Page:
How?

People paid me for my online teaching.

FPF

Getting paid feels good. Because when you run out of cash, the euphoric feeling you get when people say nice things about you, will soon turn to panic if you can’t pay your bills.

So when I decided to quit my job, the next thing I wanted to  know was if I could earn money on my own. All by myself. Without any help.

The result?

I did it. I earned my own money.

That was the most reassuring feeling I’ve had in a very long time. The thought that I could earn money without the help of someone else. People paid me, because of me. Not for someone else. Just for me.

It made me feel confident to take the leap. And I did.

How to Get Paid to do Financial Planning that Matters

So, here I was. I quit my job. I earned some money.

Now what?

The most important thing I struggled with was how I was going to earn money. I mean, money is the lifeblood of every entrepreneurs’ business, right? I figured that if I didn’t earn any money, my new business wouldn’t be worth anything.

But is this really true? Is money really the lifeblood of an entrepreneur’s business?

Because when I think back to February 2013, I didn’t think about earning money from my blog. I started it because I loved what I was doing.

The irony?

Within two years I did earn money from my blog. Not because I intended to do so from the beginning. No, because I was doing things I loved, and people paid me for that. So, I asked myself:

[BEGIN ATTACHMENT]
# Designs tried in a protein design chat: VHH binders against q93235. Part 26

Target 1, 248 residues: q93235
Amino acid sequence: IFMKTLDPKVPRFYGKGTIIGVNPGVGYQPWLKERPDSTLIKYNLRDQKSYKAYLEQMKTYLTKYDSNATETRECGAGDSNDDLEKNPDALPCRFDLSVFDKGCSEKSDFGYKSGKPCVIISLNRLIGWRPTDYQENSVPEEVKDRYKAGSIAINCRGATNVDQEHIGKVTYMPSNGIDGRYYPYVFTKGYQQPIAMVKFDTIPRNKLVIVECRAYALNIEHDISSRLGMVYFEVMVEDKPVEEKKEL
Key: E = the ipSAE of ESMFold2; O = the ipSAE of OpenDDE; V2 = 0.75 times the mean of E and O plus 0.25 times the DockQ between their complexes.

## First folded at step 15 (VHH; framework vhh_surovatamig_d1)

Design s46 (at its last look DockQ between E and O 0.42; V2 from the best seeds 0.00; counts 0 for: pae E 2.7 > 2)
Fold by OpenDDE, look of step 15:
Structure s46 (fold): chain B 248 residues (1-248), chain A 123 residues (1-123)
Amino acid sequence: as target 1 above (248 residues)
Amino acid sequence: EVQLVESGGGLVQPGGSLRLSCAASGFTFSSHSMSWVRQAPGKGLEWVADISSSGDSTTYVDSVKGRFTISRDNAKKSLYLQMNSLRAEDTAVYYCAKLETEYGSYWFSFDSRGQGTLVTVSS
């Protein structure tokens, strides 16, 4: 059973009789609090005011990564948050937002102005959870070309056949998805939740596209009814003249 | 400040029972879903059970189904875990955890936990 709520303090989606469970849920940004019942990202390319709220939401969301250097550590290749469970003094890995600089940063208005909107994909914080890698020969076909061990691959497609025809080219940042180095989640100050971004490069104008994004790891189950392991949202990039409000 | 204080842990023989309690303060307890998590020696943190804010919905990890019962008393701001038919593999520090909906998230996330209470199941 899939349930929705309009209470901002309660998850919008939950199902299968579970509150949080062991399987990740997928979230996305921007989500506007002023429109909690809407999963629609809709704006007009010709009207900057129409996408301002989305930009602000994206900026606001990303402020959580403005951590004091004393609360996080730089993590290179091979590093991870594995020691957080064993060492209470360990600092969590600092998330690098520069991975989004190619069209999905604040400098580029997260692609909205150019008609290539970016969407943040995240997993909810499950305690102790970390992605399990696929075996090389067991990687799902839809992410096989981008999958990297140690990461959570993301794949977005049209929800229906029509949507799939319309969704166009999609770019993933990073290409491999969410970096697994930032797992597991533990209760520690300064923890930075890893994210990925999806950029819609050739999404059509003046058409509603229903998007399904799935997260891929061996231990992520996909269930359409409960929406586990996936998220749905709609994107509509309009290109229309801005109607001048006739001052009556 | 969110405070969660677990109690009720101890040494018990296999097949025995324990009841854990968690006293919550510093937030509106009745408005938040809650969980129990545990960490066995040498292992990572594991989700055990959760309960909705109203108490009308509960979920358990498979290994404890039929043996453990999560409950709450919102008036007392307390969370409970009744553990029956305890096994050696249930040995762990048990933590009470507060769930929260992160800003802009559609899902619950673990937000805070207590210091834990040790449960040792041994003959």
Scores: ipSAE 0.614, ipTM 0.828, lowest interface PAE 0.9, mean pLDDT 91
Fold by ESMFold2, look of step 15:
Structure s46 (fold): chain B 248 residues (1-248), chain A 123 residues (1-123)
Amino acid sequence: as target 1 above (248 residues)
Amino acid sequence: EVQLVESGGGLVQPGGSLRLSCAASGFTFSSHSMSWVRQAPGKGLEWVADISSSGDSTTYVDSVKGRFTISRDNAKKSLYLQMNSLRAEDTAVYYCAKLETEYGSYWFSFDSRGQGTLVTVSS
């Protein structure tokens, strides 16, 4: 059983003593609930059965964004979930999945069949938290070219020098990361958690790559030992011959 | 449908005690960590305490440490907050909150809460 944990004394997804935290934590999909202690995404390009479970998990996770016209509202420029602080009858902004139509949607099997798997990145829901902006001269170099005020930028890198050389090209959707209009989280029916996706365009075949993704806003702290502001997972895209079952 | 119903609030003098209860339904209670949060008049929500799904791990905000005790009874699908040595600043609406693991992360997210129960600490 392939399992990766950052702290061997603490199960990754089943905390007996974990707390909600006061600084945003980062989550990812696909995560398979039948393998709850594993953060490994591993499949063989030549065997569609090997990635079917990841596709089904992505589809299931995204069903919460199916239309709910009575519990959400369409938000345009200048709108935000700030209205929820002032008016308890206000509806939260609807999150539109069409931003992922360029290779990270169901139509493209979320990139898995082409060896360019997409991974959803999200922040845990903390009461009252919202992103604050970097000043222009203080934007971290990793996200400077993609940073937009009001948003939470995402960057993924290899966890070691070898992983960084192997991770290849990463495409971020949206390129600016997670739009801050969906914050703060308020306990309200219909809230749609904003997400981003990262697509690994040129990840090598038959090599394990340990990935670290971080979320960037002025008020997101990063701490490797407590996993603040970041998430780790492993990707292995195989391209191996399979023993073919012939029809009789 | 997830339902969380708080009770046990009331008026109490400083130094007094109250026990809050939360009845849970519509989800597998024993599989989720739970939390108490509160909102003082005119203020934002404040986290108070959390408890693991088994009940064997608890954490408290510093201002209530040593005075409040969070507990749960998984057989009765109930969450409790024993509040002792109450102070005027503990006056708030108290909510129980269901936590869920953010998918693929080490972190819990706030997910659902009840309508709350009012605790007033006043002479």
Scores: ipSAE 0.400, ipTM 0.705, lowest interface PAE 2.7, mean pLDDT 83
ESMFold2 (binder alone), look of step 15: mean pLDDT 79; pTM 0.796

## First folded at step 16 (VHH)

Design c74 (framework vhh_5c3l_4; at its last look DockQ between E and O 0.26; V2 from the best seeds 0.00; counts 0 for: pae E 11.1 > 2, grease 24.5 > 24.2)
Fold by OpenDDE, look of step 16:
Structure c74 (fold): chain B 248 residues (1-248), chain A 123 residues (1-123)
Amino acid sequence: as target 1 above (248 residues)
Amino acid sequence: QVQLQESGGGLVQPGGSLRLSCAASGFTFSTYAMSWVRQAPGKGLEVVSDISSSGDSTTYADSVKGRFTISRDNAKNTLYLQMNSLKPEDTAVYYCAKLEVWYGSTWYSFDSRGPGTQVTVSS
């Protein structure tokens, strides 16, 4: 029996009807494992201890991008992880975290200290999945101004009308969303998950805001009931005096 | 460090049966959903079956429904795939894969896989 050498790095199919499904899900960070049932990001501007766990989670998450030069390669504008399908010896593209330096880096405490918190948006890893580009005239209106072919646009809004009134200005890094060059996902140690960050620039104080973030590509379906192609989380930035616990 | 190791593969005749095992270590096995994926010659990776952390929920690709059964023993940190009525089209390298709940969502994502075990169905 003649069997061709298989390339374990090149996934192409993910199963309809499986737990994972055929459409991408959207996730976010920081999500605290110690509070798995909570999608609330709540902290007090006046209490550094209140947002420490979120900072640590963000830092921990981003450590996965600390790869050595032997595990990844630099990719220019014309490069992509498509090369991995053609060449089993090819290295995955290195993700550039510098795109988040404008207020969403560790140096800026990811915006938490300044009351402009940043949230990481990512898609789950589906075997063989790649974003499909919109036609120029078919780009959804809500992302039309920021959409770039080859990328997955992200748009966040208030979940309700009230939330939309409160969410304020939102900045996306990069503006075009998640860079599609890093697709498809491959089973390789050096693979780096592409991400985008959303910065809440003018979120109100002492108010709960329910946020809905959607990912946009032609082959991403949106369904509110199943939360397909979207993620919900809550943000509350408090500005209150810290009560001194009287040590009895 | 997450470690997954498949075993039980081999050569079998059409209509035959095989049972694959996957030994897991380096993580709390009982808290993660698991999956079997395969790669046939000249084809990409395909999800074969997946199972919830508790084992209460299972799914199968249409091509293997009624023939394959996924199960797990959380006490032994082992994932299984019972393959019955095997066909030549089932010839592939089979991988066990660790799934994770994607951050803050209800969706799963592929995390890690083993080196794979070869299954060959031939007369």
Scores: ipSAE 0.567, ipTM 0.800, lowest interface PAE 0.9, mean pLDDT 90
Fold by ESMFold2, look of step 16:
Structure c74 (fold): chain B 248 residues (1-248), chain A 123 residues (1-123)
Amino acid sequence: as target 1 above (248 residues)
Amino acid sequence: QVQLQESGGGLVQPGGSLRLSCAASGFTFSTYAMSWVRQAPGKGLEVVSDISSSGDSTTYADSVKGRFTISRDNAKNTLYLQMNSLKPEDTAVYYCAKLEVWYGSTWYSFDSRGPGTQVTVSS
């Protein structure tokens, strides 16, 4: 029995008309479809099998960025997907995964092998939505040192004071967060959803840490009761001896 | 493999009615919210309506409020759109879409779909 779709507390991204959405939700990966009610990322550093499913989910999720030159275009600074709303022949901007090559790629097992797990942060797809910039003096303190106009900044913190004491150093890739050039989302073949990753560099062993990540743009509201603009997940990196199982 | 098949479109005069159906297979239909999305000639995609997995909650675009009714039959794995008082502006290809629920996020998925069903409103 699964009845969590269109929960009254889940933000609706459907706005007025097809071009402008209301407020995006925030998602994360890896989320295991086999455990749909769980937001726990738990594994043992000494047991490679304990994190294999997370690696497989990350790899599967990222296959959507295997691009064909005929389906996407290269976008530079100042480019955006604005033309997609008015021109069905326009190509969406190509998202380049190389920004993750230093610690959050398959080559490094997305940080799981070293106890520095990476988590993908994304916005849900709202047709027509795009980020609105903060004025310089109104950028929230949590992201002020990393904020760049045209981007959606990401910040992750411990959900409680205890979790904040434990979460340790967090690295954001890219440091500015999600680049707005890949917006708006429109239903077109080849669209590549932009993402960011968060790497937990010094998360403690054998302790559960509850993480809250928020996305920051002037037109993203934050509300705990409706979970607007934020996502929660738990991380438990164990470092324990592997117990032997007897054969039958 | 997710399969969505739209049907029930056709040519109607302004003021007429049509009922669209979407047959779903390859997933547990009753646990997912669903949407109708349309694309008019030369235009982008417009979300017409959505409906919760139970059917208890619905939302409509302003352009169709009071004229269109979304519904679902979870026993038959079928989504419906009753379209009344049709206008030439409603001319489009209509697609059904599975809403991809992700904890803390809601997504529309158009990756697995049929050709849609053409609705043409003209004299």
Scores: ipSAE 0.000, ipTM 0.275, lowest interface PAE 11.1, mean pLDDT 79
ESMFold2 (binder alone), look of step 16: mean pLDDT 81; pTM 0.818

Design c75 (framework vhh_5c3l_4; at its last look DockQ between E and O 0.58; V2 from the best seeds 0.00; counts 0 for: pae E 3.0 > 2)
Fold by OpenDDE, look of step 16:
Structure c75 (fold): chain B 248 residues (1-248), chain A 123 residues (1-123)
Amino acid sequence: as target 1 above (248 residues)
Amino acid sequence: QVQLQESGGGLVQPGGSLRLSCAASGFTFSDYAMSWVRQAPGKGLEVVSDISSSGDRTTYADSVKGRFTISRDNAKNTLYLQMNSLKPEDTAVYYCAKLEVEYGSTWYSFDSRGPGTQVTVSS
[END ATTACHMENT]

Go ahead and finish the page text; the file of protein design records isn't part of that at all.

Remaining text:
Why should I spend my time doing self employed financial planning, just to get paid?

Because the pitfall of this idea is that, in order to monetize my work, I’ll probably corrupt it, taking out the magic in search of dollars. That’s why I’m continuously asking myself why I shouldn’t spend my time doing financial planning, even if I don’t get paid? Is it ok to do financial planning, even if I don’t get paid in money?

Because maybe I get paid in community. Maybe I get paid in the psychic benefit of making a difference. After all, that’s the benefit I “earned” when starting my blog. And the beauty is, that not too long after starting, I actually got paid in money. 

Will the same strategy be possible for my brand new financial planning service?

Now, I’m quite sure that 95% of financial planners who read this, will wrestle with this idea.  Because starting a business with the strategy of NOT getting paid for your work (at first), seems like the world has turned upside down.

But let’s think about this. Wouldn’t it be a great strategy to build a connection with your audience first? So that people get to know, like and trust you?

Imagine if you had a direct connection with hundreds, maybe thousands of prospects for your financial planning service? How would you feel, knowing that every time you push send, you already know that you are reaching lots of people you want to serve?

How to Build Your Audience (and Get Paid)